‘Michaela deserves justice’ says widower in Mauritius

John McAreavey (right) and Mark Harte, brother of murdered honeymooner Michaela McAreavey, during a press conference at the Labourdonnais Hotel in Port Louis, Mauritius
John McAreavey (right) and Mark Harte, brother of murdered honeymooner Michaela McAreavey, during a press conference at the Labourdonnais Hotel in Port Louis, Mauritius

The husband of murdered Tyrone woman Michaela McAreavey is offering a reward of £44,000 for information.

John McAreavey who travelled to Mauritius at the weekend, made the offer at a news conference on Tuesday.

The widower returned to the holiday island to meet senior police officers and make a fresh appeal to help catch her killer.

Making the offer of 2m Mauritian rupees (£44K) for information leading to a successful prosecution, Mr McAreavey appealed for people to come forward about the death.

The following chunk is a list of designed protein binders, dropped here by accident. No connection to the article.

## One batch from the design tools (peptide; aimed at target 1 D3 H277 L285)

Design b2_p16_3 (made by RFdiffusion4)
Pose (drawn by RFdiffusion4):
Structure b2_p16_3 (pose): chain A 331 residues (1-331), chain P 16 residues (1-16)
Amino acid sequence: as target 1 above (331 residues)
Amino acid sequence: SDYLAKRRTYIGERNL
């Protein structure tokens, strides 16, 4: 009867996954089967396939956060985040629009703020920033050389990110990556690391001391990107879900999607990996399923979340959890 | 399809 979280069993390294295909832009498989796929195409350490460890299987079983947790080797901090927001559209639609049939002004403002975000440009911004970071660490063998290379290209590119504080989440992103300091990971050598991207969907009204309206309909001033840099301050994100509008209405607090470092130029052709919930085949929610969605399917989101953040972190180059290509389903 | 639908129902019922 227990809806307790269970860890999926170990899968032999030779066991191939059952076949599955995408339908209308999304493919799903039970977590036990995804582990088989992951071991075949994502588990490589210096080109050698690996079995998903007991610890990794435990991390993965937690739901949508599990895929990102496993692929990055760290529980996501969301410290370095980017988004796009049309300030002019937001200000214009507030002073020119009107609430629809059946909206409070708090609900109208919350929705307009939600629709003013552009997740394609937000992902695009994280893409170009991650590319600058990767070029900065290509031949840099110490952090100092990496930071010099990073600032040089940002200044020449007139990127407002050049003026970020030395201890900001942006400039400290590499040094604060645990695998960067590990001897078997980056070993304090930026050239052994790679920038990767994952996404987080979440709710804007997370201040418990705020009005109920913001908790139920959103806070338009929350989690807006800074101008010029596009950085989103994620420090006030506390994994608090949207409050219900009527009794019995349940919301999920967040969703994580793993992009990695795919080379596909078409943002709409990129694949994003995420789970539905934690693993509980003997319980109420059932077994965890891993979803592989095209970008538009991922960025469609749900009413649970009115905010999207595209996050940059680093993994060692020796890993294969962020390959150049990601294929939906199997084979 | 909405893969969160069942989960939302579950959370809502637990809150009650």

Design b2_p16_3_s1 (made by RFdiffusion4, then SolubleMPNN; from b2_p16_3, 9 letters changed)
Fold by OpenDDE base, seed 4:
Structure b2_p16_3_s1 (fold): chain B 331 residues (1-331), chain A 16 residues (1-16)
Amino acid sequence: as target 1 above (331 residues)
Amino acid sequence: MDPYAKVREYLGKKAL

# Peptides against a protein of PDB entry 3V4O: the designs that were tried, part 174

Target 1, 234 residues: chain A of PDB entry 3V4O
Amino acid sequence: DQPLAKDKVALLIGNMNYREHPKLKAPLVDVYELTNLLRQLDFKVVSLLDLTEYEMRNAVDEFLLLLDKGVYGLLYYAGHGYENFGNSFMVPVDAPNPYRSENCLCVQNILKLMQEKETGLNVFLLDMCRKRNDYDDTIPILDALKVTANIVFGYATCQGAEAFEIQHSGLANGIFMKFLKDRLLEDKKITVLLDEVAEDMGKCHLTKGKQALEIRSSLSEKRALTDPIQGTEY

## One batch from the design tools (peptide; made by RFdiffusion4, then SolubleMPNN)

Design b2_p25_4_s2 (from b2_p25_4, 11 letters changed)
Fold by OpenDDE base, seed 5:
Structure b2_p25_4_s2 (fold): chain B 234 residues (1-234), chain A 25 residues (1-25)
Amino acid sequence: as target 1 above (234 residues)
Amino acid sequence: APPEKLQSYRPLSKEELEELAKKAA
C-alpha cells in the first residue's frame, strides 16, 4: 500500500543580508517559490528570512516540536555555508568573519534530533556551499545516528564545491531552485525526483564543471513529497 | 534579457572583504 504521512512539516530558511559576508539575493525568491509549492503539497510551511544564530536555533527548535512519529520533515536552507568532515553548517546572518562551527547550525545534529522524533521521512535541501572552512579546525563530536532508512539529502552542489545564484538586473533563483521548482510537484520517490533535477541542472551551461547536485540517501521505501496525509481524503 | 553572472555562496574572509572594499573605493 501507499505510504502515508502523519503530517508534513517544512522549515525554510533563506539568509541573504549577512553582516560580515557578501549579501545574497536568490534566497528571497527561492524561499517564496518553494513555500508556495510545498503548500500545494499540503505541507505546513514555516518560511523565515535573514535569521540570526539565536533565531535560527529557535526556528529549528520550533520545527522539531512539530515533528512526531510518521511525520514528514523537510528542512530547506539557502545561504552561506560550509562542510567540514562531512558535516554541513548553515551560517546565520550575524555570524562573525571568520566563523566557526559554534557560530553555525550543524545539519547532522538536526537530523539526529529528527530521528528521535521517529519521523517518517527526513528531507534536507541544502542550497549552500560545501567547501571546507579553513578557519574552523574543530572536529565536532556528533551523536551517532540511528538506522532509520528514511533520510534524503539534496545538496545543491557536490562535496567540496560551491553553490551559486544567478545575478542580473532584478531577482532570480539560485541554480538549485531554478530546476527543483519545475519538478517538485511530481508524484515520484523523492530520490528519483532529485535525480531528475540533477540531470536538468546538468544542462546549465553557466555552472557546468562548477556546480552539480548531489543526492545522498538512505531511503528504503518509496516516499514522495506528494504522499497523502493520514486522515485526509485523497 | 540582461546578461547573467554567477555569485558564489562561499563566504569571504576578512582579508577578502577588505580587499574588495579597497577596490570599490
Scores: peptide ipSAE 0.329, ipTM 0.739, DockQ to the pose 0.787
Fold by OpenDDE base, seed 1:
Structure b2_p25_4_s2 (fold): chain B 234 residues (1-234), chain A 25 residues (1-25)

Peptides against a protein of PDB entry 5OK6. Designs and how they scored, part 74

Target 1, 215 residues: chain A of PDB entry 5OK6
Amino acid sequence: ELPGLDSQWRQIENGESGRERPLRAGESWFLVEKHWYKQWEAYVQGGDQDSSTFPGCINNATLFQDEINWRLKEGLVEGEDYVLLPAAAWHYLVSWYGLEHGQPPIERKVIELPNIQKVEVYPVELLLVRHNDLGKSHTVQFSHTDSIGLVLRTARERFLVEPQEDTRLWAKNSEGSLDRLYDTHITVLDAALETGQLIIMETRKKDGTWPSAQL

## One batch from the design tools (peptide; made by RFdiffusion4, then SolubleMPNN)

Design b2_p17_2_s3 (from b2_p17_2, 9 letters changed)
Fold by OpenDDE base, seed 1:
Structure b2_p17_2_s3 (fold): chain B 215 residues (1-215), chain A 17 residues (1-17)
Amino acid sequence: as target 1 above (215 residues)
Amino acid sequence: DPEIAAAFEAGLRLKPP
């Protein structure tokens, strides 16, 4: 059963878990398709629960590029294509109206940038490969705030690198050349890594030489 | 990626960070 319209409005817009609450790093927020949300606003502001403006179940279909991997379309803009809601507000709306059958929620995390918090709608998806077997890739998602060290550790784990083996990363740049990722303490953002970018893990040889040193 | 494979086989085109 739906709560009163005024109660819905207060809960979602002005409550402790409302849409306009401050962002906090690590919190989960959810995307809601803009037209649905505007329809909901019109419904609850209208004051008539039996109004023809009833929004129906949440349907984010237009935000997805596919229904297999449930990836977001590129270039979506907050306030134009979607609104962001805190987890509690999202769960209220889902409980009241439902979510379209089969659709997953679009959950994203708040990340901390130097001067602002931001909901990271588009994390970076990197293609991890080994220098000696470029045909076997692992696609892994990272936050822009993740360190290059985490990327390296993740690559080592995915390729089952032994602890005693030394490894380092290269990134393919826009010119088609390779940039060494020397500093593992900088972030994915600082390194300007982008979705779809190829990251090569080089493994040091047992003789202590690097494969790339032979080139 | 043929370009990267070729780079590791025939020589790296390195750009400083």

In a statement, he said they had felt “let down” and even “betrayed” by a process that, he said had failed them.

“Over the past six and half years our resolve to win justice for Michaela remains undiminished. We believe we have given the Mauritian authorities every chance to deliver on their very public promise that justice would be done,” he said.

“However, until this visit the reality falls far short of that and as the years have passed it appears that the unofficial policy has become one of ‘out of sight - out of mind.’ But we have no intention of just slipping out of mind or sight. Michaela deserves justice and we intend to get it. We should not have needed to make this very painful return journey.”

Continuing, he said they took some comfort from the assurances given by the Prime Minister of Mauritius that Michaela would get justice, but to achieve that they needed the help of those who may know something, but have not yet come forward for whatever reason.

Twenty-seven-year-old Michaela, who was the only daughter of Tyrone Gaelic football manager Mickey Harte, was strangled in her room in the luxury Legends Hotel. Two hotel workers were charged with murder and found not guilty at their trial in Port Louis.